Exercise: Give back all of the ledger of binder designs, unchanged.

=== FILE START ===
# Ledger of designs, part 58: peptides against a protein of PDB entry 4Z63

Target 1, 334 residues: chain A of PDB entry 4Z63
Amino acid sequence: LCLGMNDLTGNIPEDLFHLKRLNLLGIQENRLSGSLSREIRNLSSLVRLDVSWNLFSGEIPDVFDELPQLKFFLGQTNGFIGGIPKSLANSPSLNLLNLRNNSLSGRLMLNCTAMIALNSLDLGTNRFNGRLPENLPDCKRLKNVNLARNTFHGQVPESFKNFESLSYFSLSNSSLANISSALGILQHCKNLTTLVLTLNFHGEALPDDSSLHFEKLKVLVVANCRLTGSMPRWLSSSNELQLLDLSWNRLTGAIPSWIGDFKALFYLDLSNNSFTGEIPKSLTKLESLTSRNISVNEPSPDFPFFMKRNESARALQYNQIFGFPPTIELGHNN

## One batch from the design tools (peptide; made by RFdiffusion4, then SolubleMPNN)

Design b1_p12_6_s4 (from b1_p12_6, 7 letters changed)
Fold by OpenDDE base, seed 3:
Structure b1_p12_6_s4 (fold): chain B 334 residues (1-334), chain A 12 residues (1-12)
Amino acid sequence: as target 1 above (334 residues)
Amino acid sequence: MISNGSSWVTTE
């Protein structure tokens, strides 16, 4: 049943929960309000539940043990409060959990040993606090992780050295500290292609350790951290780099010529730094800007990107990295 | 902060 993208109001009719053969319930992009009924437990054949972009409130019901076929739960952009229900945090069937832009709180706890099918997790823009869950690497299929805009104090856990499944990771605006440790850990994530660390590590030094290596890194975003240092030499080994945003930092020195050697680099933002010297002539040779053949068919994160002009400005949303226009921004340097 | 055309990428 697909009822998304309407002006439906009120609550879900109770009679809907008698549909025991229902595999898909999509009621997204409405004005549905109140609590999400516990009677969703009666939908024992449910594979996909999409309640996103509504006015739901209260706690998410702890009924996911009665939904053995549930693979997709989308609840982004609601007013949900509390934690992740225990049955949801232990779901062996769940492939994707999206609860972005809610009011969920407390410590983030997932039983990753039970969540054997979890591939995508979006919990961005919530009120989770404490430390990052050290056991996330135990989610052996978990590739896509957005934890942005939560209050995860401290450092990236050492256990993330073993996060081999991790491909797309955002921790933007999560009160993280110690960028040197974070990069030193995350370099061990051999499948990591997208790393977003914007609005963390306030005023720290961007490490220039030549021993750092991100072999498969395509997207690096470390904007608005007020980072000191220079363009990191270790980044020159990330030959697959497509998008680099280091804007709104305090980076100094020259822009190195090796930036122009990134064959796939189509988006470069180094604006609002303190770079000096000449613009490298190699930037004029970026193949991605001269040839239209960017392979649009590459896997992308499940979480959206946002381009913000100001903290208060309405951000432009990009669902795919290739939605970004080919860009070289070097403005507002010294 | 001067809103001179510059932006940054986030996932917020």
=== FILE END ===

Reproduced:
# Ledger of designs, part 58: peptides against a protein of PDB entry 4Z63

Target 1, 334 residues: chain A of PDB entry 4Z63
Amino acid sequence: LCLGMNDLTGNIPEDLFHLKRLNLLGIQENRLSGSLSREIRNLSSLVRLDVSWNLFSGEIPDVFDELPQLKFFLGQTNGFIGGIPKSLANSPSLNLLNLRNNSLSGRLMLNCTAMIALNSLDLGTNRFNGRLPENLPDCKRLKNVNLARNTFHGQVPESFKNFESLSYFSLSNSSLANISSALGILQHCKNLTTLVLTLNFHGEALPDDSSLHFEKLKVLVVANCRLTGSMPRWLSSSNELQLLDLSWNRLTGAIPSWIGDFKALFYLDLSNNSFTGEIPKSLTKLESLTSRNISVNEPSPDFPFFMKRNESARALQYNQIFGFPPTIELGHNN

## One batch from the design tools (peptide; made by RFdiffusion4, then SolubleMPNN)

Design b1_p12_6_s4 (from b1_p12_6, 7 letters changed)
Fold by OpenDDE base, seed 3:
Structure b1_p12_6_s4 (fold): chain B 334 residues (1-334), chain A 12 residues (1-12)
Amino acid sequence: as target 1 above (334 residues)
Amino acid sequence: MISNGSSWVTTE
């Protein structure tokens, strides 16, 4: 049943929960309000539940043990409060959990040993606090992780050295500290292609350790951290780099010529730094800007990107990295 | 902060 993208109001009719053969319930992009009924437990054949972009409130019901076929739960952009229900945090069937832009709180706890099918997790823009869950690497299929805009104090856990499944990771605006440790850990994530660390590590030094290596890194975003240092030499080994945003930092020195050697680099933002010297002539040779053949068919994160002009400005949303226009921004340097 | 055309990428 697909009822998304309407002006439906009120609550879900109770009679809907008698549909025991229902595999898909999509009621997204409405004005549905109140609590999400516990009677969703009666939908024992449910594979996909999409309640996103509504006015739901209260706690998410702890009924996911009665939904053995549930693979997709989308609840982004609601007013949900509390934690992740225990049955949801232990779901062996769940492939994707999206609860972005809610009011969920407390410590983030997932039983990753039970969540054997979890591939995508979006919990961005919530009120989770404490430390990052050290056991996330135990989610052996978990590739896509957005934890942005939560209050995860401290450092990236050492256990993330073993996060081999991790491909797309955002921790933007999560009160993280110690960028040197974070990069030193995350370099061990051999499948990591997208790393977003914007609005963390306030005023720290961007490490220039030549021993750092991100072999498969395509997207690096470390904007608005007020980072000191220079363009990191270790980044020159990330030959697959497509998008680099280091804007709104305090980076100094020259822009190195090796930036122009990134064959796939189509988006470069180094604006609002303190770079000096000449613009490298190699930037004029970026193949991605001269040839239209960017392979649009590459896997992308499940979480959206946002381009913000100001903290208060309405951000432009990009669902795919290739939605970004080919860009070289070097403005507002010294 | 001067809103001179510059932006940054986030996932917020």